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Teens Face Another Hearing

Two will remain in jail in Steubenville video rape case

October 13, 2012
By TYLER REYNARD - Staff Writer , The Intelligencer / Wheeling News-Register

STEUBENVILLE - After hearing three of their classmates testify that they witnessed two 16-year-old Steubenville High School students perform sex acts on an intoxicated juvenile female, a judge on Friday ruled that the pair would remain incarcerated while awaiting a future hearing.

The 10:30 a.m. hearing in their case was delayed Friday after defense attorney Walter Madison filed a motion to have the media excluded. Press agencies and their attorneys quickly prepared for a 3 p.m. hearing on that motion, and visiting Judge Thomas Lipps ultimately ruled that the press would be permitted to attend Friday's hearing as well as future proceedings in the case.

Lipps later said the defendants will remain in the Jefferson County Juvenile Detention Center pending a Nov. 1 hearing to determine if they will be tried on charges of rape and kidnapping as adults or juveniles. One of the defendants is facing an additional charge of illegal use of a minor in nudity-oriented material.

Article Photos

Photo by Tyler Reynard
Visiting Judge Thomas Lipps presides over a hearing in Jefferson County Juvenile Court on Friday in the case of two 16-year-old Steubenville High School students charged with rape and kidnapping.

All three witnesses said they, the defendants and the alleged victim were among high school students at an unsupervised party on Aug. 11 at a Steubenville home, where many of the underage attendees were drinking alcohol. Witnesses recalled anywhere between 30 and 50 people at the home.

At one point, the alleged victim left the home with the defendants and one of the witnesses, the witness testified. The boy said although the girl's friends wanted her to stay at the home, she made an independent decision to leave with him and the defendants.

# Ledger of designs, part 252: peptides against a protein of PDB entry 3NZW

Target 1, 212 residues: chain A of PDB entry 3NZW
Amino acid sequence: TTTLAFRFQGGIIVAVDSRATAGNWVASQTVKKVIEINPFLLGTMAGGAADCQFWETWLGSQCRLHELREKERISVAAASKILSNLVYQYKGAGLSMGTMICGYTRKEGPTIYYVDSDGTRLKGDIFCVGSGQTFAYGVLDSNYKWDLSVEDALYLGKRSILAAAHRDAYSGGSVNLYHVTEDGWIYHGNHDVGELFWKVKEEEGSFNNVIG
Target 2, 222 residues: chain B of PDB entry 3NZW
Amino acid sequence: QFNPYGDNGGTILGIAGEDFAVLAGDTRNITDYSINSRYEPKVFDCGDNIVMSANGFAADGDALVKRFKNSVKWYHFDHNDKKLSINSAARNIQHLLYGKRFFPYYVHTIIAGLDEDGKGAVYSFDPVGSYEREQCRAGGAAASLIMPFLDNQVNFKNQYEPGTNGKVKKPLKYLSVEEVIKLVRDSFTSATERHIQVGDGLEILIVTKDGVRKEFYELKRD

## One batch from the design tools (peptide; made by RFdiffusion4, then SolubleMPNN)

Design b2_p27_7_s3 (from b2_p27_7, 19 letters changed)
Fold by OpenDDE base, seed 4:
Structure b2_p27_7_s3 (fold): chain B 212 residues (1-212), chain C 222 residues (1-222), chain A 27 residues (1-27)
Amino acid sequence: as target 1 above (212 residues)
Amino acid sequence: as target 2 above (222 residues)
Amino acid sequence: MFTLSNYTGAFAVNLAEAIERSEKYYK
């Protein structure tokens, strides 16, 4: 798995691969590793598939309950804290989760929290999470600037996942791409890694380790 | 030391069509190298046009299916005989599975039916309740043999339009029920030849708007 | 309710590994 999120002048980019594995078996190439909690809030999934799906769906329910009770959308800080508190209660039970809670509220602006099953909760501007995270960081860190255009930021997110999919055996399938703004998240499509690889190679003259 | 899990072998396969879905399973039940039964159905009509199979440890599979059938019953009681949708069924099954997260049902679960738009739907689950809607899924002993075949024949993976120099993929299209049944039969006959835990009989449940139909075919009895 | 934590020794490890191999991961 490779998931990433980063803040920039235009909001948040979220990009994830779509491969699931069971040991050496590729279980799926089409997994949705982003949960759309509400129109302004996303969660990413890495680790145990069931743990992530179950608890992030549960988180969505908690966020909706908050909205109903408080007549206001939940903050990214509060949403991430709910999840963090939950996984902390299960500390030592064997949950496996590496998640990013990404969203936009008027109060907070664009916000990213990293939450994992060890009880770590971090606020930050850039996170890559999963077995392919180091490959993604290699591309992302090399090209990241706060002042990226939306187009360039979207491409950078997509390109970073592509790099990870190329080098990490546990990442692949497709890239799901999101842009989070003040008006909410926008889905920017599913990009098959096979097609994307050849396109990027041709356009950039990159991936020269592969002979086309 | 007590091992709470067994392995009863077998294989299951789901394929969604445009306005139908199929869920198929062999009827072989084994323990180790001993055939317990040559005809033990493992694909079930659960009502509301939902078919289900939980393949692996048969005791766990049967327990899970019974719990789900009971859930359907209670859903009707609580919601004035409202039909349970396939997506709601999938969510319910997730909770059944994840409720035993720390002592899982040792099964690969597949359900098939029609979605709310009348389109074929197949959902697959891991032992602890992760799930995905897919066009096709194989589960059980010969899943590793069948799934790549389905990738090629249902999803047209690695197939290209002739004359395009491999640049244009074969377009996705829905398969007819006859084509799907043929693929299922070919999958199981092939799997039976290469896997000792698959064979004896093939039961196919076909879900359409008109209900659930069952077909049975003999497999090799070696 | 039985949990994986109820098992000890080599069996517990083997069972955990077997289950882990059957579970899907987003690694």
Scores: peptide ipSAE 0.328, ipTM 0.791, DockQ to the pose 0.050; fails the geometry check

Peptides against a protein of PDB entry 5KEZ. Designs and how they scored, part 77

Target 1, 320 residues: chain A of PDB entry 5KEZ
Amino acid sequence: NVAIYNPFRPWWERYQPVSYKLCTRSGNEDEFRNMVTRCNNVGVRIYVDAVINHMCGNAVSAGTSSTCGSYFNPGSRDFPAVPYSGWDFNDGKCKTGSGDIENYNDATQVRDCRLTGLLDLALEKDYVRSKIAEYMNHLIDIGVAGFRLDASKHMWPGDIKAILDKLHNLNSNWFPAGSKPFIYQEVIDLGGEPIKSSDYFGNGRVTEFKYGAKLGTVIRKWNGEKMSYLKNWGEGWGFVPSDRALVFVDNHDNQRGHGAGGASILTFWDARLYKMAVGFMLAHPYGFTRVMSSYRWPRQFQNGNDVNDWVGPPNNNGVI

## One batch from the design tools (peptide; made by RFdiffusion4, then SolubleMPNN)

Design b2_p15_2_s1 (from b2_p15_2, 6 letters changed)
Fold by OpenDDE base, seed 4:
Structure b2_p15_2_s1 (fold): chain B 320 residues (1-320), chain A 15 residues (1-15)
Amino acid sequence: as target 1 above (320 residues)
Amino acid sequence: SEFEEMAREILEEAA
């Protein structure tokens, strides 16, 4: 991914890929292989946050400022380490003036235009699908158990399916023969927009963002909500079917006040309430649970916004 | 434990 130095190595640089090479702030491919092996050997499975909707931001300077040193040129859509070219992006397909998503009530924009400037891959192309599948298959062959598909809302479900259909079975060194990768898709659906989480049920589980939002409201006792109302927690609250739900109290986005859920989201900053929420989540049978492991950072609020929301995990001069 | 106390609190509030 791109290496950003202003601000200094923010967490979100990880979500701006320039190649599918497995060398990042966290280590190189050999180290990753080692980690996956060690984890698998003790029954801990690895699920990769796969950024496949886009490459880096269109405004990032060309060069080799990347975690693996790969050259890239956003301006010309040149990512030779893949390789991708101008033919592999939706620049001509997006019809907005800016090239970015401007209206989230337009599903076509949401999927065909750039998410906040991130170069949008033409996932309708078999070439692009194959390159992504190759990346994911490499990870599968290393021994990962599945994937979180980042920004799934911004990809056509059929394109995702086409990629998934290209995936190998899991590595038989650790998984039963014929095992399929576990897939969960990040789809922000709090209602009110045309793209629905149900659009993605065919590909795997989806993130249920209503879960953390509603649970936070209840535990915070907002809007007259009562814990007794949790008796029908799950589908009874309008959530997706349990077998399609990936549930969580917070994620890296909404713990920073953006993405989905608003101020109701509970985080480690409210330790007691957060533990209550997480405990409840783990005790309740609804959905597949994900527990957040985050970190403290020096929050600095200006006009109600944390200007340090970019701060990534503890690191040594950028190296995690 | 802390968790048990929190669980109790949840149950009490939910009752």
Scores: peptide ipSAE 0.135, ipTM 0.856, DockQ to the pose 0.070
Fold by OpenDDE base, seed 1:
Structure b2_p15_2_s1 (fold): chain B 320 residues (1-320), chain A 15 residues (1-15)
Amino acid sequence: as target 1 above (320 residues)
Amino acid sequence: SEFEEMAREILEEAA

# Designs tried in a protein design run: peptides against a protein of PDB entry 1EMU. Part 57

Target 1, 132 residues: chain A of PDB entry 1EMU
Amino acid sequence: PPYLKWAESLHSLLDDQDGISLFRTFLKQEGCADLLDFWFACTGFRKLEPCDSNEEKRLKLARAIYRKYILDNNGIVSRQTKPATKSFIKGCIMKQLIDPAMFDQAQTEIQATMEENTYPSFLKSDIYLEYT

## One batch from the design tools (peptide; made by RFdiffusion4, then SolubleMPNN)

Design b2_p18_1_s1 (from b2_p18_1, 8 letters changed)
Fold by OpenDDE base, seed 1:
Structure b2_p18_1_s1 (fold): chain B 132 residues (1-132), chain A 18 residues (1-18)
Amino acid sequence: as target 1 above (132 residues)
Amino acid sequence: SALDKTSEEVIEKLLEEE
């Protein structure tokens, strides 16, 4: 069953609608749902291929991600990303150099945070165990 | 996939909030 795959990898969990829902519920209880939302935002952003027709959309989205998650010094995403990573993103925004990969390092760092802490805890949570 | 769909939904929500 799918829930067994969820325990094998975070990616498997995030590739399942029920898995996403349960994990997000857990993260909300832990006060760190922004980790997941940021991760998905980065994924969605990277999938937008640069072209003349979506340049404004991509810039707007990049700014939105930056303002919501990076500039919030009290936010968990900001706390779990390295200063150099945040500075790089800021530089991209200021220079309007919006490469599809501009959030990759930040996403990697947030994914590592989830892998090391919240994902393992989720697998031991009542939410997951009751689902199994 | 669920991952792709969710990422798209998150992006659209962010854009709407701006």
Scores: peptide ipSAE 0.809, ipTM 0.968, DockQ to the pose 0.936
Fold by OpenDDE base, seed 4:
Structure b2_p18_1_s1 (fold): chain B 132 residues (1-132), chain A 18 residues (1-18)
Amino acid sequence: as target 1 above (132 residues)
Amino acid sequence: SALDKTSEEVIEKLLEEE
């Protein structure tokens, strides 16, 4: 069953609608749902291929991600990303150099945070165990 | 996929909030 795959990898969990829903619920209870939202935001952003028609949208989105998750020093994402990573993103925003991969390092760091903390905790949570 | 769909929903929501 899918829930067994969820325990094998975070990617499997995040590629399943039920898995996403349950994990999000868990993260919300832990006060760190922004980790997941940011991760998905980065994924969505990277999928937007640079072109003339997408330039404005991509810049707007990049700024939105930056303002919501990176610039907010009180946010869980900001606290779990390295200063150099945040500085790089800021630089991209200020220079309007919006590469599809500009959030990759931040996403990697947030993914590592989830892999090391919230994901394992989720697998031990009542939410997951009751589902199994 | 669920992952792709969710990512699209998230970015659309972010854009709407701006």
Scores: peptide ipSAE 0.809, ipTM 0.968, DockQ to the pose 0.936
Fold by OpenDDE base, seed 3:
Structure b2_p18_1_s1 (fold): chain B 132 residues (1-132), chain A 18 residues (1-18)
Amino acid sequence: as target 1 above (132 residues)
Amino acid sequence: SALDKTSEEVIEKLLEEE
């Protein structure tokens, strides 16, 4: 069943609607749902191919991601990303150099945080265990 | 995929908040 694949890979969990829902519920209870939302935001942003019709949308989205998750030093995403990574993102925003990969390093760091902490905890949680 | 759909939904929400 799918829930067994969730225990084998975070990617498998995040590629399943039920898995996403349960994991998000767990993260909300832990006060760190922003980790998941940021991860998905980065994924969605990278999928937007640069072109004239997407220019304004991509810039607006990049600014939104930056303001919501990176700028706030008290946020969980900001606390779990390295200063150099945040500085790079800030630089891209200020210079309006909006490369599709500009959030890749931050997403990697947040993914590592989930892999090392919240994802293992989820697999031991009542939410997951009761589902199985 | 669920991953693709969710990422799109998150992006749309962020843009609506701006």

The alleged victim was vomiting throughout the night and was in various stages of lucidity, witnesses said. She had to be carried from place to place during the night, they added, with one instance in which one of the defendants was carrying her by her hands while the other held her legs.

While driving in the car, one of the defendants began to perform a sex act on the girl, a witness testified. He said the girl was not saying much, but what she did say was slurred or unintelligible.

Two other witnesses testified that they saw the girl completely naked on the floor of another home, while one of the defendants performed a sex act on her.

One of the witnesses admitted to recording a video of one of the alleged incidents, while another said he used his cell phone to capture a photograph of the alleged victim while she was nude. The prosecution announced the only reason those two boys were not charged as well was because investigators were unable to recover the evidence from their phones.

"Do you understand how lucky you are?" Assistant Attorney General Marianne Hemmeter asked of one witness.

Steubenville police Detective Jean-Phillippe Rigaud, the department's sole juvenile detective, launched the investigation after the alleged victim's parents reported the crime on Aug. 14. He testified that the alleged victim said she does not remember anything after leaving the house party. He also admitted to defense attorney Brian Duncan that the girl never explicitly reported to him she was raped or kidnapped, because she does not remember.

JoAnn Gibb, Ohio Bureau of Criminal Investigation Computer Forensic Specialist, said she analyzed data from about 15 cell phones that Steubenville police confiscated. She testified that two images, both nude photos of the victim, were discovered on one of the defendant's phones and analysis showed the images had been sent to others.

Lipps ruled that the prosecution met its burden in proving probable cause on all the charges against the defendants, other than the kidnapping count. That ruling, however, technically has no bearing on future hearings nor the state's ability to prosecute the defendants on all charges.

Defense attorney Adam Nemann addressed conjecture among the community that the alleged victim may have been drugged.

"There were blogs and articles about her being drugged," he related. "There is no evidence of her being drugged, at all. These are young boys who were stupid and got drunk together. There was probably a lot of indiscretion on her part as well, although I'm not here to blame the victim."

Hemmeter said the girl should not have been a victim, regardless of her condition that evening.

"The only thing (the victim) should have had to worry about that night and early the next morning," Hemmeter asserted, "was a horrible, horrible hangover. She shouldn't be worried about proving what she doesn't remember.

"She was a toy to them that night," she said. "She was treated like a toy."

"The things that our children get involved in," Lipps lamented following closing statements from the parties.

According to Steubenville City Schools, the defendants were suspended from extracurricular activities, including sports, immediately following their Aug. 21 arrests. They were booked into the detention center the same day, where they have remained throughout the case.

 
 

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